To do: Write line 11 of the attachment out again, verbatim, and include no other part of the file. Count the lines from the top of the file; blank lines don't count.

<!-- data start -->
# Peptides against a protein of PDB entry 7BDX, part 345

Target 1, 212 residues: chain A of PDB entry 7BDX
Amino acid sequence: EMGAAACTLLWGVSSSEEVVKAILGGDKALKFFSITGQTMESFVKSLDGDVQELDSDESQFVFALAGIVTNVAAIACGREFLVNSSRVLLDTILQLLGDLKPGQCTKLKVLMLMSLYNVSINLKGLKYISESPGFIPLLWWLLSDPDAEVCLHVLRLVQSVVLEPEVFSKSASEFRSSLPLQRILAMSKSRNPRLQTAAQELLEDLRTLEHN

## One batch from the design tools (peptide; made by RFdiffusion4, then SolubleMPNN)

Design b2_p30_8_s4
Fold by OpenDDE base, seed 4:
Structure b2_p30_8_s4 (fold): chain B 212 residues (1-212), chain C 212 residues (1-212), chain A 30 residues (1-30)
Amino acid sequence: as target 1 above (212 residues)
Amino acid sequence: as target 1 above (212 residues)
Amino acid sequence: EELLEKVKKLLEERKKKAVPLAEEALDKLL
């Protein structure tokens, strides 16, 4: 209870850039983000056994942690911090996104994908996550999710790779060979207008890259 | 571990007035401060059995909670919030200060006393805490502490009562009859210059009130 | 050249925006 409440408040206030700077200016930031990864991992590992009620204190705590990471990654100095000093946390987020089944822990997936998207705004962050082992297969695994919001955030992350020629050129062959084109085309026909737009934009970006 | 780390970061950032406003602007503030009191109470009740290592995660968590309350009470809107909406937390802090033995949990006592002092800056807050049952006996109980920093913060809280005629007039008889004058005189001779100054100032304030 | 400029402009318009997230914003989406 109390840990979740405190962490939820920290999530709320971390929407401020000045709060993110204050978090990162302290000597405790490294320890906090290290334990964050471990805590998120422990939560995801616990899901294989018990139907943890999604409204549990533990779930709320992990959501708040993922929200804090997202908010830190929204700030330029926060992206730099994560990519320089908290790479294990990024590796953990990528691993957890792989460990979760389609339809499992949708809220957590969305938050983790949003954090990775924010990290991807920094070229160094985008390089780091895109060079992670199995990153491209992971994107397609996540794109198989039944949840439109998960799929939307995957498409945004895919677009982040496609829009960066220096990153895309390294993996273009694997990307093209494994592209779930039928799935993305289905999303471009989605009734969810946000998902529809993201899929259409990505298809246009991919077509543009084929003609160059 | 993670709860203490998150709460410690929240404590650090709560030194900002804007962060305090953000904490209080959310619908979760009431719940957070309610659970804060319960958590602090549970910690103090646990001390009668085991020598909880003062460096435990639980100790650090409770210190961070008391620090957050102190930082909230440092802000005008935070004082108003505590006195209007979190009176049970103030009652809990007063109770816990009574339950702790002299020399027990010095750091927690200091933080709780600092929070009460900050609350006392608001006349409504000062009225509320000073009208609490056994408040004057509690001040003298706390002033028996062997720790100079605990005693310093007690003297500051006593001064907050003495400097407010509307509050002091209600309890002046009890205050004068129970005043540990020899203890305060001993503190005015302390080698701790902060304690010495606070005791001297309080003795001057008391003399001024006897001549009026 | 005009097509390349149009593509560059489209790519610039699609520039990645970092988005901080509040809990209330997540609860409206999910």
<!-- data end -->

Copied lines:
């Protein structure tokens, strides 16, 4: 209870850039983000056994942690911090996104994908996550999710790779060979207008890259 | 571990007035401060059995909670919030200060006393805490502490009562009859210059009130 | 050249925006 409440408040206030700077200016930031990864991992590992009620204190705590990471990654100095000093946390987020089944822990997936998207705004962050082992297969695994919001955030992350020629050129062959084109085309026909737009934009970006 | 780390970061950032406003602007503030009191109470009740290592995660968590309350009470809107909406937390802090033995949990006592002092800056807050049952006996109980920093913060809280005629007039008889004058005189001779100054100032304030 | 400029402009318009997230914003989406 109390840990979740405190962490939820920290999530709320971390929407401020000045709060993110204050978090990162302290000597405790490294320890906090290290334990964050471990805590998120422990939560995801616990899901294989018990139907943890999604409204549990533990779930709320992990959501708040993922929200804090997202908010830190929204700030330029926060992206730099994560990519320089908290790479294990990024590796953990990528691993957890792989460990979760389609339809499992949708809220957590969305938050983790949003954090990775924010990290991807920094070229160094985008390089780091895109060079992670199995990153491209992971994107397609996540794109198989039944949840439109998960799929939307995957498409945004895919677009982040496609829009960066220096990153895309390294993996273009694997990307093209494994592209779930039928799935993305289905999303471009989605009734969810946000998902529809993201899929259409990505298809246009991919077509543009084929003609160059 | 993670709860203490998150709460410690929240404590650090709560030194900002804007962060305090953000904490209080959310619908979760009431719940957070309610659970804060319960958590602090549970910690103090646990001390009668085991020598909880003062460096435990639980100790650090409770210190961070008391620090957050102190930082909230440092802000005008935070004082108003505590006195209007979190009176049970103030009652809990007063109770816990009574339950702790002299020399027990010095750091927690200091933080709780600092929070009460900050609350006392608001006349409504000062009225509320000073009208609490056994408040004057509690001040003298706390002033028996062997720790100079605990005693310093007690003297500051006593001064907050003495400097407010509307509050002091209600309890002046009890205050004068129970005043540990020899203890305060001993503190005015302390080698701790902060304690010495606070005791001297309080003795001057008391003399001024006897001549009026 | 005009097509390349149009593509560059489209790519610039699609520039990645970092988005901080509040809990209330997540609860409206999910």